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Independence and the Opening of the West: Thomas Hart Benton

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Course(s)
Required Time Frame
1 hour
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Lesson Abstract
Students will examine "Independence and the Opening of the West" by Thomas Hart Benton. They will analyze its content, use visual thinking strategies and draw conclusions about the art work.
Description

Introduction

Thomas Hart Benton, an American Regionalist artist, was born in Neosho, Missouri in 1889. At an early age, Benton looked beyond his storied political familial roots to a career as an artist. Benton was treated to an extensive education that involved many travels. He studied at the Chicago Art Institute and the Academie Julien in Paris where he developed his new style. His prominence in the world of art began to take shape in the early 1920's and 30's. Sidney Larson, an artist and friend, recalled, "He took on the high and mighty of politics, art education, criticism, or, simply, privilege."

Evident in his early works was a leftist political philosophy much like his fathers, a member of the House of Representatives from 1894 to 1904. They shared an opposition of eastern bankers, railroad magnates, and industrial capitalists. At one point, Benton was even a card carrying communist, allowing secret meetings to be held in his home. Benton's great love, however, was the common man and his plight. His paintings delight in glorifying this backbone of the American consciousness. Known as a great mural painter, Benton created images for the Missouri Capitol Building, the New School for Social Research in New York City, the Power Authority of the State of New York, and the Indiana Capitol Building.

Independence, Missouri, home of the Truman Library, held a storied past that charmed Benton. Founded in the early nineteenth century, Independence found its way into American folklore by being known as the last city before the frontier. By the 1830's, it was a bustling center of trade for the Santa Fe and Oregon Trails. The 1849 Gold Rush in California only confirmed its place in history as an icon of the American West. Independence was no stranger to the blood, sweat, and tears that Benton often painted. When confronted with the idea of painting a mural in the Truman Library, Benton immediately began to conceptualize an idea for "Independence and the Opening of the West" that would focus on the history of Independence. Benton hoped to generalize the history by depicting no particular events or people, excepting Truman. Truman, however, would have nothing to do with a project that would glorify him personally and requested that he not be put in the picture. After some bantering with President Truman over who should be depicted and other ideas, that included Jeffersonian Democracy, Benton's idea was accepted. Depicting three decades, 1817 to 1847, the mural successfully paints a conceptual view of the founding of Independence.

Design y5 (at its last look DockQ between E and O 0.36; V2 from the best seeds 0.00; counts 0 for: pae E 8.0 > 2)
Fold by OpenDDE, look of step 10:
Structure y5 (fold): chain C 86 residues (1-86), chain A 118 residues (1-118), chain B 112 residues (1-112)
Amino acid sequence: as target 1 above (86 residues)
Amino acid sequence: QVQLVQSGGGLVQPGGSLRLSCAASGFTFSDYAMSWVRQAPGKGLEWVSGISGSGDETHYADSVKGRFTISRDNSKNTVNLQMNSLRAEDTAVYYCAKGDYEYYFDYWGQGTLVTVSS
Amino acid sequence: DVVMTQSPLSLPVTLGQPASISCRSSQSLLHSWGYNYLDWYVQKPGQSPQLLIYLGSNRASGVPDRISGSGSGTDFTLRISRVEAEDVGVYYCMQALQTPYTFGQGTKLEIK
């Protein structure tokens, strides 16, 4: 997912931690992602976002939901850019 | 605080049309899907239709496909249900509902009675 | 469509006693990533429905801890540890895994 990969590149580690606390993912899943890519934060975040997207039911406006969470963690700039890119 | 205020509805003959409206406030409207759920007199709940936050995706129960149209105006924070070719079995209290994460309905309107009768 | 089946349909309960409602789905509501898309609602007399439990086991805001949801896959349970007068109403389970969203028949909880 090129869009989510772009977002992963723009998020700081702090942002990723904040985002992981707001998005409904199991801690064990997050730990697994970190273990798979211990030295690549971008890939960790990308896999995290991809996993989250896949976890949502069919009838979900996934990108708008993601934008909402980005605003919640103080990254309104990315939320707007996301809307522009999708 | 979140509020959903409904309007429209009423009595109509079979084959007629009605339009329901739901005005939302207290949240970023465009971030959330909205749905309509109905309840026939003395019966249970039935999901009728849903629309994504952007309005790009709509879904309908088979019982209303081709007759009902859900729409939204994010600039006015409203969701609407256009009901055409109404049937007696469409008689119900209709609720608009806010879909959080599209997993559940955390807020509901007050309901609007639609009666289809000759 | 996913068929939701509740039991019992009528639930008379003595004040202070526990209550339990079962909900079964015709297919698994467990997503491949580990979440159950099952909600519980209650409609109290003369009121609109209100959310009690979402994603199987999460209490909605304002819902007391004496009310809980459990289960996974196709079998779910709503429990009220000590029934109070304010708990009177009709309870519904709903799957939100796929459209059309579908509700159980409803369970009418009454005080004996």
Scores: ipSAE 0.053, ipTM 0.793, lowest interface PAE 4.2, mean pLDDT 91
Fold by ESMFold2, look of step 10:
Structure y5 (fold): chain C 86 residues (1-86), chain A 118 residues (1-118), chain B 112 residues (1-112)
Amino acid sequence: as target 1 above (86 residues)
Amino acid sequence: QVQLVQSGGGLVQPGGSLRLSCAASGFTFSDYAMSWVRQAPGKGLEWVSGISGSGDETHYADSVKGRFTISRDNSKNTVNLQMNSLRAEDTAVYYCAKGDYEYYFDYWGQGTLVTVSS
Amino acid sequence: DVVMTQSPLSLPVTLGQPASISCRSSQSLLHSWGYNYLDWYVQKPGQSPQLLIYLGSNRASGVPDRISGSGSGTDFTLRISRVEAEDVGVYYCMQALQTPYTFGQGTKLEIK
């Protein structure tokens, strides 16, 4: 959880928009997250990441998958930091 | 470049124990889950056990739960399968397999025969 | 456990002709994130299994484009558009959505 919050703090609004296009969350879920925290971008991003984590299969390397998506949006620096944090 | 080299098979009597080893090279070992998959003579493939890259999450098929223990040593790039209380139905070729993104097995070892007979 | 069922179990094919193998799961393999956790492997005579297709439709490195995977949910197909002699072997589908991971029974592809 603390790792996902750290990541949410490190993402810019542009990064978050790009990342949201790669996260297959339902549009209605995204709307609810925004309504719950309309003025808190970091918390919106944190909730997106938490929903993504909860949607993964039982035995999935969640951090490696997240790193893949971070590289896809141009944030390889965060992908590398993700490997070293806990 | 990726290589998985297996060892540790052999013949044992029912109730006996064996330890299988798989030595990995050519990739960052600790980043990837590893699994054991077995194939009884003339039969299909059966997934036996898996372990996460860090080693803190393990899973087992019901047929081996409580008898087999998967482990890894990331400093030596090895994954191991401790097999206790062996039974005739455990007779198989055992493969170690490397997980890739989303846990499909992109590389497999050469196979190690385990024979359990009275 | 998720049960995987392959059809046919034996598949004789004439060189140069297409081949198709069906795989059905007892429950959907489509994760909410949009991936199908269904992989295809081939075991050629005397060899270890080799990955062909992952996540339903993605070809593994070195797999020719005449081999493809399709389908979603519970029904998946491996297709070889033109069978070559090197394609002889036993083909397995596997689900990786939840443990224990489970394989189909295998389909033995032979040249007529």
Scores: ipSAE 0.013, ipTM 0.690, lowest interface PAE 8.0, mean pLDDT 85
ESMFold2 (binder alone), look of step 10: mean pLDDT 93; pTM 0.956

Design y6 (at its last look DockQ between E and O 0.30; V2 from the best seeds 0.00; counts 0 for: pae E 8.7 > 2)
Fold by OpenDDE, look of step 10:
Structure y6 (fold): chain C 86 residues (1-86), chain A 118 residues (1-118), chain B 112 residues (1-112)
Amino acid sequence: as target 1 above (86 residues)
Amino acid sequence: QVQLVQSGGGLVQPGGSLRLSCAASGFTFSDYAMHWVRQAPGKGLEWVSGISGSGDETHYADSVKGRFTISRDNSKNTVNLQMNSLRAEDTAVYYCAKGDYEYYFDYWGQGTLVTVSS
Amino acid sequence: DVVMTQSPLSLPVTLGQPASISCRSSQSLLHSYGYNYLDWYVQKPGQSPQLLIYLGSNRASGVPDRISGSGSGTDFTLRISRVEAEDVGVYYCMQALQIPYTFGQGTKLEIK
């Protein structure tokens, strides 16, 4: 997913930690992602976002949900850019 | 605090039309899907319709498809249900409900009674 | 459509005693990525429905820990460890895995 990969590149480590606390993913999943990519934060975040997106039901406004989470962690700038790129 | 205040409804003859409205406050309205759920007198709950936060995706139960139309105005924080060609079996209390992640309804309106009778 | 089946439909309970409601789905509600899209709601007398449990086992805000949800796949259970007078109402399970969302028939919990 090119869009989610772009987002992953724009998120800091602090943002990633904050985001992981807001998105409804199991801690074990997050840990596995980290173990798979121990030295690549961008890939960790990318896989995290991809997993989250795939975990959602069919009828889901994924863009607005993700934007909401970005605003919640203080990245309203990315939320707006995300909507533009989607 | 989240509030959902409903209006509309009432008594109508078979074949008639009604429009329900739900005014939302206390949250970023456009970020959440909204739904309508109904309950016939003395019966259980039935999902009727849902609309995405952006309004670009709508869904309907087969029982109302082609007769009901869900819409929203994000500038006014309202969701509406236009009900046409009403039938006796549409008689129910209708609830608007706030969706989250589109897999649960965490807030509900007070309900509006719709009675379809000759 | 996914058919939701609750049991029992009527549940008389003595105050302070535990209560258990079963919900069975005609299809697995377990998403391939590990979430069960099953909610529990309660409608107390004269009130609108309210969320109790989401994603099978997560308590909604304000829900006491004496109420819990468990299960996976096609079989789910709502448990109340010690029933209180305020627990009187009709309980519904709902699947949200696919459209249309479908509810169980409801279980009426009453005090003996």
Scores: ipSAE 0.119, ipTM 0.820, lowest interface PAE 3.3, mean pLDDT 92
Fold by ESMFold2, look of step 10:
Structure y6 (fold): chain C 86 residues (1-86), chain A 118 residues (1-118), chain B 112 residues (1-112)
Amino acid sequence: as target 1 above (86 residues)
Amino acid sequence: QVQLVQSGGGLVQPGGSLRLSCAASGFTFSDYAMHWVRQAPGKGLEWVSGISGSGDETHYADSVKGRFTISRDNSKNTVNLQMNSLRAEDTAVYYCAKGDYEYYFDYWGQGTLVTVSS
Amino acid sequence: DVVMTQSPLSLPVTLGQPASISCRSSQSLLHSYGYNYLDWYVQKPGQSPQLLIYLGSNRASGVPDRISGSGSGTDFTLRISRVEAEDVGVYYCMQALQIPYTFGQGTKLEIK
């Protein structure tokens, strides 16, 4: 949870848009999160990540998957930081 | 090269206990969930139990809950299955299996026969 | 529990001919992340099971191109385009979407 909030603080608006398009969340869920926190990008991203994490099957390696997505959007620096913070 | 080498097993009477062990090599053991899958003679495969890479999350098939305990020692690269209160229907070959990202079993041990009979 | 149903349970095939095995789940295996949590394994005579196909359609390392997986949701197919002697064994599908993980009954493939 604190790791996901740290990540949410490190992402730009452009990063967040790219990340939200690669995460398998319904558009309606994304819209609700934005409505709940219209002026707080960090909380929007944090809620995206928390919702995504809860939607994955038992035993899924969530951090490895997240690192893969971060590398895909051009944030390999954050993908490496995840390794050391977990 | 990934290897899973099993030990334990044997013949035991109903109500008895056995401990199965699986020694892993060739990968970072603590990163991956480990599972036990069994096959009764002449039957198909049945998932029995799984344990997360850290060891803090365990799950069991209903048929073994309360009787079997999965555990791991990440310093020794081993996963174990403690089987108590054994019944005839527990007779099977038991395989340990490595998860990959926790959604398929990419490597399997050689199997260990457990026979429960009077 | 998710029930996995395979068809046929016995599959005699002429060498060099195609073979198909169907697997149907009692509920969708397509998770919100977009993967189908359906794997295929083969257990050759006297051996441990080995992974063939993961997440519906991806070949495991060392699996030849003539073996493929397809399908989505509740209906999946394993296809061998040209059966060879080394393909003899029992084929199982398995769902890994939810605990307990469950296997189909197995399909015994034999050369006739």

Benton began work on the mural in early 1960, three years after the founding of the Truman Library. Out of the mural, a deep and lasting friendship emerged between two of Missouri's most famous sons. In one account, Benton, high on the scaffolding, was listening to the comments of his chief critic and patron below, President Truman. Finally Benton called down, "If you want to help paint, come up here." "By golly, I will," Truman replied. He climbed up to the platform, seized a brush and began dabbing blue on the sky. Occasions like this, made the President and the artist lifelong friends.

President Truman's love of history only confirmed his affinity for the new mural. He once said, "I picked him because he was the best and this is the finest work by the best."

Lesson Objectives - the student will

Create a list of objects or visual information in the painting

Interpret the meaning of the painting

Discuss student analysis of the painting

Expand the discussion to consider how media representations also shape our ideas about other kinds of people

 

 

 

District, state, or national performance and knowledge standards/goals/skills met

Arts and Communications
Standard 2: Knows and applies appropriate criteria to arts and communication products.

Standard 5: Knows a range of arts and communication works from historical and cultural periods

Language Arts
Standard 10: Understands the characteristics and components of the media.

Visual Arts
Standard 3: Knows a range of subject matters, symbols, and potential ideas in the visual arts.

Standard 5: Understands the characteristics and merits of one's own artwork and the artwork of others.

Secondary materials (book, article, video documentary, etc.) needed